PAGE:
(CBS Local)- The CBS sitcom “Bob Hearts Abishola” in the midst of its second season, has delivered plenty of laughs for audiences each Monday night. For Barry Shabaka Henley, who plays Uncle Tunde to Folake Olowofoyeku’s Abishola, the sitcom has been one of the biggest joys of his professional life. Henley says that the opportunity to work with Chuck Lorre and the joy of working with the cast has him waking up each day excited to go to work.
As the show nears some big events in the personal lives of its characters, CBS Local’s Ryan Mayer had the opportunity to speak with Henley about the what drew him to the role, the similarities between himself and the character, and the representation of the immigrants on the show and why it matters. The full conversation is below.READ MORE: Suspect Runs Into Walmart At The End Of Pursuit Before Getting Arrested
RM: Take me back to when you first heard about the show, what was it about the character of Uncle Tunde that made you want to be a part of it?
BSH: First of all, once I realized that Chuck Lorre was the man behind it, I mean you can’t have a better association in this industry than a person like Chuck Lorre. He not only has a proven track record of substantial, magnificent hits. But, to be associated with that, you always know that you’re going to come to work every day and there’s going to be quality on the table on the scripts, in the cast. It is just a high class operation and everyone is just so proficient and easy to work with. It’s a joy, it’s really a joy.
RM: I’ve seen you mention before that one of the things you like about this character, Uncle Tunde, is the positive outlook that he has on things. I wonder, has that rubbed off on you in your personal life or is that something that you really liked bringing to the character?
BSH: I think it goes hand in hand. The character is almost an innocent in his optimism. He refuses to allow anything to dampen the optimism that he walks through life with. And there are aspects of myself that are that way. I’m one of those people that definitely has spent a life of making lemonade out of lemons. And I find that the character influences me as much as I do him. I find in the writing he’s created in a way that is very realistic and that realism of his optimism is the same optimism I share as a human being. I think it’s a pretty balanced thing. I think I influence the character and bring things to him and the writing brings stuff out of me.
More From CBS:
RM: Speaking of that writing, we’re now through a full season and in the midst of Season 2. I wonder, has there been a particular scene that has really stuck out to you in playing Uncle Tunde?
BSH: Oddly enough, the fifth episode was one of my favorites. Because I think what it did is, the characters can be a kind of send up of real people but in a comedy there’s always that danger, unless it’s really harnessed by directors and producers. We have the amazing Beth McCarthy Miller that is our producer. We sort of balance that reality, and I think I can’t say enough about how excited and happy I am to be working with this group of people, it’s just the best experience that I’ve had in all the years that I’ve been working.
And I’ve been working a few years. This isn’t my first rodeo as it were. And it’s really a blessing to have a work situation that is so fantastic. I love going to work. I have to drive about an hour to get there but I love going to work. And once I’m there, I love being with the people that are sharing the screen and the world of Bob Hearts Abishola. It’s a very gifted wonderful group of people that I have to work with.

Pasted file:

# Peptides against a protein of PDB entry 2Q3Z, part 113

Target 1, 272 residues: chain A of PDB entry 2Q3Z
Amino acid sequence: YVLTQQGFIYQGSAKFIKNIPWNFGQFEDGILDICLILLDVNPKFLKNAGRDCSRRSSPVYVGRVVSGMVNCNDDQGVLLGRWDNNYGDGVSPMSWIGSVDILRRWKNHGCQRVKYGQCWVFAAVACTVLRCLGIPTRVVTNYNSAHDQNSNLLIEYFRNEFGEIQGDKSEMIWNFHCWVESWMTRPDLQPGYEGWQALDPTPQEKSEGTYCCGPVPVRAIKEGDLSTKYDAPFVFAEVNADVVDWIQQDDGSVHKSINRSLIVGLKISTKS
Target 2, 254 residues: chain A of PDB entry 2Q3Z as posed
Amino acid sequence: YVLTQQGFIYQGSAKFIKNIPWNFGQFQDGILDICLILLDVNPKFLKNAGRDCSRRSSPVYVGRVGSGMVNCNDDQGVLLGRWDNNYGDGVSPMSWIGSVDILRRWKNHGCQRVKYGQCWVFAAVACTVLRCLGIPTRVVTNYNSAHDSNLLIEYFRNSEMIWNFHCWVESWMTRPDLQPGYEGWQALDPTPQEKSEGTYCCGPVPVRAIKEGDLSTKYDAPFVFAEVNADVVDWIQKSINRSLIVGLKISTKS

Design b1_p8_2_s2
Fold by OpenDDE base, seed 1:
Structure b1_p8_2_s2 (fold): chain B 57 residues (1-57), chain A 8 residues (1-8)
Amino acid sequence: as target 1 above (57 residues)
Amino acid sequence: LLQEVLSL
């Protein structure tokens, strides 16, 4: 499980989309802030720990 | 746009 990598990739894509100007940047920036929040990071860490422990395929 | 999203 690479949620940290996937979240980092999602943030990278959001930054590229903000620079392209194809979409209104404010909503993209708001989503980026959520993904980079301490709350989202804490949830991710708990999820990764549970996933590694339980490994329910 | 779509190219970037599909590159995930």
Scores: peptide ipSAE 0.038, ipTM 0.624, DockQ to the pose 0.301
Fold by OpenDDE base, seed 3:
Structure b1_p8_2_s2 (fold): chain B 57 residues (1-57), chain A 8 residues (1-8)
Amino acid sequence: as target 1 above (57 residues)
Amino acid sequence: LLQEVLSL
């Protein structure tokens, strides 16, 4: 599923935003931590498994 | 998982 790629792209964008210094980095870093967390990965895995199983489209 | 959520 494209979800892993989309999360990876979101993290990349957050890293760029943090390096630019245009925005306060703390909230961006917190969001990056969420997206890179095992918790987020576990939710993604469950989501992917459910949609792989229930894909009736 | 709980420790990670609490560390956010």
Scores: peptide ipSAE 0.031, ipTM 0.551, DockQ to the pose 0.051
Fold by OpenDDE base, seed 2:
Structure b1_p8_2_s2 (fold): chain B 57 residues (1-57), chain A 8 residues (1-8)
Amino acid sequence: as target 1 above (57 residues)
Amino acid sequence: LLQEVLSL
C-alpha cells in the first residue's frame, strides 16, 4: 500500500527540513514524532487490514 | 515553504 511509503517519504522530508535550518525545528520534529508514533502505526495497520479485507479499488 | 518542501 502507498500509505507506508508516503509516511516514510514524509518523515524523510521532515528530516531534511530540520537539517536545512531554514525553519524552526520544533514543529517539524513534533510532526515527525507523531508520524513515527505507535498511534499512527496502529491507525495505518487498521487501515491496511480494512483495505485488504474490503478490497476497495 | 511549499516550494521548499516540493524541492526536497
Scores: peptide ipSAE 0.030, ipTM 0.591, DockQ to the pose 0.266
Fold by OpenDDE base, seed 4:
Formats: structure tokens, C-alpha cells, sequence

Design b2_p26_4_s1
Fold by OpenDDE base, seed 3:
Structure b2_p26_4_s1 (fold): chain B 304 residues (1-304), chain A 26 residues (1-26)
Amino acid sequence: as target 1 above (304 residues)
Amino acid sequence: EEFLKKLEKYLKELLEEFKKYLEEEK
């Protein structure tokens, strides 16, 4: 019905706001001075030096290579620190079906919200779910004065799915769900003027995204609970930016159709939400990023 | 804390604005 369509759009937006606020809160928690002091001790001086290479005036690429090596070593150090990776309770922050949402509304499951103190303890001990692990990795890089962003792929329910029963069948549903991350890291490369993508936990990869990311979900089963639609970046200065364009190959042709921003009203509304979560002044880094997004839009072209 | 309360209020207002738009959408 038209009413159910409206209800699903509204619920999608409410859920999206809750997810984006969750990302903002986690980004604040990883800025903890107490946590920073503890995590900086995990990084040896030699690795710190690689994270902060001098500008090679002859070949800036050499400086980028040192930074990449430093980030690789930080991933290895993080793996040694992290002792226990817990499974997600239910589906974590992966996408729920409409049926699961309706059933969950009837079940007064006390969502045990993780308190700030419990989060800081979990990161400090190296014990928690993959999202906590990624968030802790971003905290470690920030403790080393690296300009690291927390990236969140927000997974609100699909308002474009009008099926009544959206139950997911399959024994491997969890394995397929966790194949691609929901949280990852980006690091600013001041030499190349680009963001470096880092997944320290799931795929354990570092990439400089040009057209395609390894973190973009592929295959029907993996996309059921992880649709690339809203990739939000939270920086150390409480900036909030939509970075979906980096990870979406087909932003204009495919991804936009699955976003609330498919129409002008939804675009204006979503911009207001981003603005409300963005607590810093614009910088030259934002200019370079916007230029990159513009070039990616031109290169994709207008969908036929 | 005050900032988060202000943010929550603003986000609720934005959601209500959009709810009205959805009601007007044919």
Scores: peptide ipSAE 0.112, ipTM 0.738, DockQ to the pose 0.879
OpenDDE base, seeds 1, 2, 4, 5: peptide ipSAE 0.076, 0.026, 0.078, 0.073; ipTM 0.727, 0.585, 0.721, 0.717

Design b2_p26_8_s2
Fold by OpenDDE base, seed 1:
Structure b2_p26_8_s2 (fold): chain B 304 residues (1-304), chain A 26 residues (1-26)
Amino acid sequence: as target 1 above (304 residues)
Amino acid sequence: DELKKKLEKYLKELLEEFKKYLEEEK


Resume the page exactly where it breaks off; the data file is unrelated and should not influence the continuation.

RM: One of the other things that really struck me in watching one of your interviews about the character and about the show is pointing out the main feedback you had gotten, which was the positive light in which the immigrants on this show are portrayed. They’re shown to be the smart, intelligent, hard-working people that they are and that’s something we don’t always necessarily see in the representation on television. When you think about that, how do you think about the portrayal and how important it is to have that showing of what immigrant life is like here and what these people are striving for?
BSH: I think that is it really the recipe for righteousness. We have so many stereotypical views of what immigrants look like, especially the ones of color. We have these thoughts that their lazy, that their here to take advantage of our system and do things like that. And it’s the opposite. Immigrants enhance the world we live in in America. Immigrants built this country and are the bedrock and foundation of it.
And what’s fascinating to me about it is the show deals with the specificity of a Nigerian immigrant. However, when you watch it, that could be somebody from the Ukraine or from Mexico or Turkey. The universality of the kinds of desires and views that immigrants bring to our country they’re universal. Even as specific as it is with this Nigerian cultural event that is happening, that specificity translates into a universality that touches everybody and everybody can relate to. The universality comes through us examining the specific and I think it’s a wonderful show for this country at this time.
RM: The final question for you, as we go through the rest of this second season, what are you most excited for fans to see?
BSH: At the risk of being a spoiler, I will say this and only this. Coming, there’s going to be a very powerful event that’s going to happen and that’s going to make its way from Nigeria to the states and it’s going to be fireworks.MORE NEWS: High Schools Gear Up For Football Games Following Announcement To Resume Outdoor Sports In Inland Empire
Watch an all new episode of “Bob Hearts Abishola” Monday, January 18 at 8:30 p.m. EST/PST